Tuesday, January 27, 2009

Our Biggest Problems

I want to make my next book as useful as possible and I have been thinking about what are the biggest non technical problems that face photographers.

So far I have come up with the following which I have struggled with over the years and for which I would have been glad of some help.

1) what to photograph

2) how to go about looking for something suitable

3) working the scene

4) what to do to images in the way of editing to go beyond simply fixing them

I intend this book to be the practical companion to the first book through the use of examples, contact sheets, problem solving and specific examples of editing beyond fixing.

What do you think are your biggest issues either that you currently have or that you struggled with to get where you are and could have used some help.

You have a chance to guide the design and value of this upcoming book.




Anonymous said...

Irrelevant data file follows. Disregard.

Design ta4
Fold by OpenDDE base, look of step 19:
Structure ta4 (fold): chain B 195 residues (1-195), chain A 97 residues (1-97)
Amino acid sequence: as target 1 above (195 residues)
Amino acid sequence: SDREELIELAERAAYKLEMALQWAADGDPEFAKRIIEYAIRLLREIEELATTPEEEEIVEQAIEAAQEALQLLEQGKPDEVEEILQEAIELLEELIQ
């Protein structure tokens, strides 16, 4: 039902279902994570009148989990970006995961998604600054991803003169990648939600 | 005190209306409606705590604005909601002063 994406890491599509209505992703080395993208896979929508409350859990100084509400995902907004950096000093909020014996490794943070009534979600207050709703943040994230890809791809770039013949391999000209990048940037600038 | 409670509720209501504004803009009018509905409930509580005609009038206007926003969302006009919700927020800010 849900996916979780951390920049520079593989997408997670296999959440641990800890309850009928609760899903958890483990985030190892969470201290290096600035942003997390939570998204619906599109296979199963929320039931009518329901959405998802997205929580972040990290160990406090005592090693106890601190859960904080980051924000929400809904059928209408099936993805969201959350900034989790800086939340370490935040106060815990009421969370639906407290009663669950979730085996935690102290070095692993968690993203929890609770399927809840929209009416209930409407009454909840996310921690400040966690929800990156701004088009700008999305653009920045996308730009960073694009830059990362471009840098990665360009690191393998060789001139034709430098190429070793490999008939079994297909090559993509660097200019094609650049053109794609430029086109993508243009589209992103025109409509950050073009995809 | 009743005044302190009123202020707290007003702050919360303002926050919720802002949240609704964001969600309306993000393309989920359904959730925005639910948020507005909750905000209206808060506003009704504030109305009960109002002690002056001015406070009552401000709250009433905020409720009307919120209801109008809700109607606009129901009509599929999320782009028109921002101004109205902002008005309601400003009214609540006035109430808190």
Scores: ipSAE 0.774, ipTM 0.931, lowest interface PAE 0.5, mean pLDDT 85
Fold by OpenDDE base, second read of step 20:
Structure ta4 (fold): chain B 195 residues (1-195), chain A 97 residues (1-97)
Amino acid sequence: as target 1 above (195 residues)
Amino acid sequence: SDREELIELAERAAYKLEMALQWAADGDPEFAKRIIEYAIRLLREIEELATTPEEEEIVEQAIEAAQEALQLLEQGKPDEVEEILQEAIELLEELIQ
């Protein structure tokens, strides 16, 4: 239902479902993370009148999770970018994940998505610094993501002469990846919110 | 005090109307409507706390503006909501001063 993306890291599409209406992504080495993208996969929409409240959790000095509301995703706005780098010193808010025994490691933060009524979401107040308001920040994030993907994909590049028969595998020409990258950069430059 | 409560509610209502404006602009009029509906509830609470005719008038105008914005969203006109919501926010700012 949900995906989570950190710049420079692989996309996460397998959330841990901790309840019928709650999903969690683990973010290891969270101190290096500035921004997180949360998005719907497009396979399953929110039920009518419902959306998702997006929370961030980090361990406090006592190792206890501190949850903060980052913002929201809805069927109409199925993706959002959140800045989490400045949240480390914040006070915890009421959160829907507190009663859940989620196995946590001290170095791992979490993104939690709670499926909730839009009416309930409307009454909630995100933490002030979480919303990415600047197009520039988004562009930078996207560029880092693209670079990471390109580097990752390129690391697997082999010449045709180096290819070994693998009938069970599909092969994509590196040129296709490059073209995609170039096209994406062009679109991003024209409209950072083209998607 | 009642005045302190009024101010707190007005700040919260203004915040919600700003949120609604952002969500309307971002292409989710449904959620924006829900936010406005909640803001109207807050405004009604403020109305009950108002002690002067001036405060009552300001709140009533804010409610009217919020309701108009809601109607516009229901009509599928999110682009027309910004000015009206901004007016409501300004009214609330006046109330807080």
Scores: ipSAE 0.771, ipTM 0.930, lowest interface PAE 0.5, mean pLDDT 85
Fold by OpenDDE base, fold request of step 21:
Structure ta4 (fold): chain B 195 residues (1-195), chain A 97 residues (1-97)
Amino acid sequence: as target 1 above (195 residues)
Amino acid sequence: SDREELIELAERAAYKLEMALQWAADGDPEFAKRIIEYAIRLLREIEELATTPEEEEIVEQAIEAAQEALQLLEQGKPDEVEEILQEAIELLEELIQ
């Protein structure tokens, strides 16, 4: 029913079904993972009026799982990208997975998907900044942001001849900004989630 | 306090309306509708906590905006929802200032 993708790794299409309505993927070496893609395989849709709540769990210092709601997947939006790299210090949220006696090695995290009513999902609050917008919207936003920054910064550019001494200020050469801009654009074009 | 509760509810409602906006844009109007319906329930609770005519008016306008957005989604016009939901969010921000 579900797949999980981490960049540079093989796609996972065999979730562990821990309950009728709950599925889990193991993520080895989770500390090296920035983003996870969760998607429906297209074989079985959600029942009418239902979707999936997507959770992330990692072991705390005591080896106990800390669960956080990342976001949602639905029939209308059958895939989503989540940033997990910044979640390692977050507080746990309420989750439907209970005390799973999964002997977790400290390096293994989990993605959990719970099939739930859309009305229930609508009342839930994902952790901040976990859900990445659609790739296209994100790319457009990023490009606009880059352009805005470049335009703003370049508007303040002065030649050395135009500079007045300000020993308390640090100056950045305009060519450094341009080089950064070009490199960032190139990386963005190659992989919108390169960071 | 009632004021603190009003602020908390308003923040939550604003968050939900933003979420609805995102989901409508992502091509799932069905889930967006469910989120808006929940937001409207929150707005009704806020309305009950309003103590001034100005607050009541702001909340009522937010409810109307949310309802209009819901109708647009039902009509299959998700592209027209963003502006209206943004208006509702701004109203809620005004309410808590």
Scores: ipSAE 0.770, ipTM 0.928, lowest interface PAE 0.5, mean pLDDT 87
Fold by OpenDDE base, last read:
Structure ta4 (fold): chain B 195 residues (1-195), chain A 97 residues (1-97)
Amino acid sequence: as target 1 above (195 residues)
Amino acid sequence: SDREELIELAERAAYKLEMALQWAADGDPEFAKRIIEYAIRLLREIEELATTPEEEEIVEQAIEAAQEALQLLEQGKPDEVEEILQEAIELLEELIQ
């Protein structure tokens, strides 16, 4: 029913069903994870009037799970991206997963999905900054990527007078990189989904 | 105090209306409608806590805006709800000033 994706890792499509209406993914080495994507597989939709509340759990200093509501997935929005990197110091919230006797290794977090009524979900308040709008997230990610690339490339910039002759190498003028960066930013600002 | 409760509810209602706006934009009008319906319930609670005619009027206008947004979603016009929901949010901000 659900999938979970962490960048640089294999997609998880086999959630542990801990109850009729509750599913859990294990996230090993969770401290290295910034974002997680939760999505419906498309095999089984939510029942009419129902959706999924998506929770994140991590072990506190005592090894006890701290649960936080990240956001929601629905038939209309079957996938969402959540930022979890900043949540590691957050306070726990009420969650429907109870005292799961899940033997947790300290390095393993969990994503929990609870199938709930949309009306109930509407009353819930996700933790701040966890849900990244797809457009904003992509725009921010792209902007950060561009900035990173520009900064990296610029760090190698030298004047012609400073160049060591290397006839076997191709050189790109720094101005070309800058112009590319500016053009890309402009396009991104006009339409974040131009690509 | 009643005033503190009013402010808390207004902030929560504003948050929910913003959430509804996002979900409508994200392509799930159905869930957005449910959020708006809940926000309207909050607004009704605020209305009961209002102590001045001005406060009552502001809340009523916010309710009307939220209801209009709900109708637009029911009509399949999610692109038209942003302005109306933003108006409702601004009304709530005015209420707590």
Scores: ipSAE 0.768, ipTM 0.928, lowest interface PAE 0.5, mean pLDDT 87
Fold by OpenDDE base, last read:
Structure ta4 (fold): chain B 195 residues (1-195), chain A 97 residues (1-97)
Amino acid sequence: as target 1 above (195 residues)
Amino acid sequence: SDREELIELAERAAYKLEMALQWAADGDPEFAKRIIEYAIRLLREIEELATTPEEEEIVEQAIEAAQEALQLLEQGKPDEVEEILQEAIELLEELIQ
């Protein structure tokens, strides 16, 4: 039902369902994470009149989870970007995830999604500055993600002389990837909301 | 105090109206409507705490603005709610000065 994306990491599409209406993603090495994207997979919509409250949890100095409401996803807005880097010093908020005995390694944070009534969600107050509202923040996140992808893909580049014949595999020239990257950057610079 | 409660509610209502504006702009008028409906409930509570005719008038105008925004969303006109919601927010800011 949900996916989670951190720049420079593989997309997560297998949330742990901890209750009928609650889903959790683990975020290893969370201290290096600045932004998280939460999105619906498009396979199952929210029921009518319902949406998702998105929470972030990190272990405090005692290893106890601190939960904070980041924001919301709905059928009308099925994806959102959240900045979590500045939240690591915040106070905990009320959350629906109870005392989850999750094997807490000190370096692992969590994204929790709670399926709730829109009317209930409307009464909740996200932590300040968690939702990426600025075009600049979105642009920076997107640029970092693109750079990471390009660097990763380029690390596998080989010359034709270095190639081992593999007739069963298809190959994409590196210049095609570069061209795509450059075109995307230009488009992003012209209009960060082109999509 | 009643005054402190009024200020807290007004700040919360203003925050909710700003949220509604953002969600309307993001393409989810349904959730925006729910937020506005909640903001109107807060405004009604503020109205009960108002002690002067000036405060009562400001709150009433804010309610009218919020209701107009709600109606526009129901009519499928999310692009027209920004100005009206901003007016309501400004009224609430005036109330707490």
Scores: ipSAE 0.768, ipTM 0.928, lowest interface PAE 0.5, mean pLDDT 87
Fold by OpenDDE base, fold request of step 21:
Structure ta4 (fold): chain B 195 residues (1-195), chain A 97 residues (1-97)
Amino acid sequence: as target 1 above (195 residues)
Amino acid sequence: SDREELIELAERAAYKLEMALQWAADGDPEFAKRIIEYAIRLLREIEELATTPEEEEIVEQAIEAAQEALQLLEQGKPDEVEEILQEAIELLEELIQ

Hi George,

I have read your first book and like it very much. Thanks for this!

What is difficult for me? When I look through the viewfinder or looking at the scene, I have mostly difficulties to imagine how the final result/image will look like or should look like.

Of course this is hard to learn and hard to describe. Maybe you can give some hints and/or tell about your experiences and lessons learned in this area.

Best regards


Anonymous said...

Hi George,

My biggest challenge is what to do with the photographs after creating them. I have hundreds, perhaps thousands that I like well enough to want to see often.

Are folios the answer? Partially. I create folios but they are closed until I'm free to sit and look through them.